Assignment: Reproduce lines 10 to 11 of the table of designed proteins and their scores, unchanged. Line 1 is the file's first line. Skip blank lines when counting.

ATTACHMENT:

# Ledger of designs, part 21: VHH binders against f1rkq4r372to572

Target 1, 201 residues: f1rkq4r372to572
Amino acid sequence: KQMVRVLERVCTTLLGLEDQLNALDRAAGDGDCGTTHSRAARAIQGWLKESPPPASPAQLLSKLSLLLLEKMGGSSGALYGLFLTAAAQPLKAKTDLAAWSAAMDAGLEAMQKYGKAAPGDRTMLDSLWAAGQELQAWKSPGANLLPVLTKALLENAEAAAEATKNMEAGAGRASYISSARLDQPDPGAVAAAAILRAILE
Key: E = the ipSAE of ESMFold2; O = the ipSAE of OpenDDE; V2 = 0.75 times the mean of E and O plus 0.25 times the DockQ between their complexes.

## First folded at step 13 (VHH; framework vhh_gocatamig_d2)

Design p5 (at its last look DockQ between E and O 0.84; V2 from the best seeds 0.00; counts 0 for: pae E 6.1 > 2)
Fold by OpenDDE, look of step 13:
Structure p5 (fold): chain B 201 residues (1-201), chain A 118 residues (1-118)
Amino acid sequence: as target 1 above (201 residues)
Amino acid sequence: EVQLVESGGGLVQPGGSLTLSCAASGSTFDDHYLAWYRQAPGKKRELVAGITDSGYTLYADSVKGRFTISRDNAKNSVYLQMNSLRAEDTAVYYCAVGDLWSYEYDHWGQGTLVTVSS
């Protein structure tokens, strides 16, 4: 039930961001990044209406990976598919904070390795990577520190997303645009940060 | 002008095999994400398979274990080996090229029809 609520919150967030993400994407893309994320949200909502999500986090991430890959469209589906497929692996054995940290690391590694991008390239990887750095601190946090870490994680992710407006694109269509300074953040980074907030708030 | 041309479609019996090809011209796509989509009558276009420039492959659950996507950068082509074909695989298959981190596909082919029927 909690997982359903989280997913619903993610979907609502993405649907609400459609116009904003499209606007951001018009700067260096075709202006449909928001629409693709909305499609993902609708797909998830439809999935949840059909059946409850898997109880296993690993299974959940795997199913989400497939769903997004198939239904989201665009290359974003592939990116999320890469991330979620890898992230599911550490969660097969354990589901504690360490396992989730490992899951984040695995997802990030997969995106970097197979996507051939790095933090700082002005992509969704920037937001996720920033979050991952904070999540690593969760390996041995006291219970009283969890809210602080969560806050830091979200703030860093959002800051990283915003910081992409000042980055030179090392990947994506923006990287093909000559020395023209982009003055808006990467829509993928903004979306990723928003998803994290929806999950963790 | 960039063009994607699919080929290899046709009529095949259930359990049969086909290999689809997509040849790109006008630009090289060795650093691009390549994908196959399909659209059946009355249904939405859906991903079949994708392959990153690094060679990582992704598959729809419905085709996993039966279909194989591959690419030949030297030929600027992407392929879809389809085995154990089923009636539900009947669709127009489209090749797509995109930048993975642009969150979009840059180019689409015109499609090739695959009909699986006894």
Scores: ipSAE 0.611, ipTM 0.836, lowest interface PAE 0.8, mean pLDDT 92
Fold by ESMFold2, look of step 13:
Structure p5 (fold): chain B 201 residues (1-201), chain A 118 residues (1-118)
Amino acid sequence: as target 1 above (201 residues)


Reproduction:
Amino acid sequence: EVQLVESGGGLVQPGGSLTLSCAASGSTFDDHYLAWYRQAPGKKRELVAGITDSGYTLYADSVKGRFTISRDNAKNSVYLQMNSLRAEDTAVYYCAVGDLWSYEYDHWGQGTLVTVSS
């Protein structure tokens, strides 16, 4: 039930961001990044209406990976598919904070390795990577520190997303645009940060 | 002008095999994400398979274990080996090229029809 609520919150967030993400994407893309994320949200909502999500986090991430890959469209589906497929692996054995940290690391590694991008390239990887750095601190946090870490994680992710407006694109269509300074953040980074907030708030 | 041309479609019996090809011209796509989509009558276009420039492959659950996507950068082509074909695989298959981190596909082919029927 909690997982359903989280997913619903993610979907609502993405649907609400459609116009904003499209606007951001018009700067260096075709202006449909928001629409693709909305499609993902609708797909998830439809999935949840059909059946409850898997109880296993690993299974959940795997199913989400497939769903997004198939239904989201665009290359974003592939990116999320890469991330979620890898992230599911550490969660097969354990589901504690360490396992989730490992899951984040695995997802990030997969995106970097197979996507051939790095933090700082002005992509969704920037937001996720920033979050991952904070999540690593969760390996041995006291219970009283969890809210602080969560806050830091979200703030860093959002800051990283915003910081992409000042980055030179090392990947994506923006990287093909000559020395023209982009003055808006990467829509993928903004979306990723928003998803994290929806999950963790 | 960039063009994607699919080929290899046709009529095949259930359990049969086909290999689809997509040849790109006008630009090289060795650093691009390549994908196959399909659209059946009355249904939405859906991903079949994708392959990153690094060679990582992704598959729809419905085709996993039966279909194989591959690419030949030297030929600027992407392929879809389809085995154990089923009636539900009947669709127009489209090749797509995109930048993975642009969150979009840059180019689409015109499609090739695959009909699986006894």